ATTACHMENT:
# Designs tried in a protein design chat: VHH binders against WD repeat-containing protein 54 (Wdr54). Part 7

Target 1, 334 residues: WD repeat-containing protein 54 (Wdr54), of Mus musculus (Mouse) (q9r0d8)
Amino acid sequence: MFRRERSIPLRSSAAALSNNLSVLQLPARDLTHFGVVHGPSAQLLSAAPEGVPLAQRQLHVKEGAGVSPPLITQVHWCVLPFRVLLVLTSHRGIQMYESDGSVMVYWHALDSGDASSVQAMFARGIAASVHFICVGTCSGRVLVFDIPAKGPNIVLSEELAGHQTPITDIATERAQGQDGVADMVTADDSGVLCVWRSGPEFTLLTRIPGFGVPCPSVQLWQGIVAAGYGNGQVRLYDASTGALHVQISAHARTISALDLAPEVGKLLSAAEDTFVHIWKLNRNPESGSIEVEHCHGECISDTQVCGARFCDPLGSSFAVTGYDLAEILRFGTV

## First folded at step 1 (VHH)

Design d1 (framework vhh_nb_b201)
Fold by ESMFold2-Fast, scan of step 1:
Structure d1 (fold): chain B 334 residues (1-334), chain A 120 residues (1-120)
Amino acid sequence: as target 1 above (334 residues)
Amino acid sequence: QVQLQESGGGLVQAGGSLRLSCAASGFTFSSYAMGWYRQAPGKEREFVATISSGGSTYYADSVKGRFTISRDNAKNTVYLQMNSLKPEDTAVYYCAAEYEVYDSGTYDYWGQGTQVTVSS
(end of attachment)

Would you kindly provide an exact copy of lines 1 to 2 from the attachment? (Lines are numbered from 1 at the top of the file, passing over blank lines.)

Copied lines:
# Designs tried in a protein design chat: VHH binders against WD repeat-containing protein 54 (Wdr54). Part 7

Target 1, 334 residues: WD repeat-containing protein 54 (Wdr54), of Mus musculus (Mouse) (q9r0d8)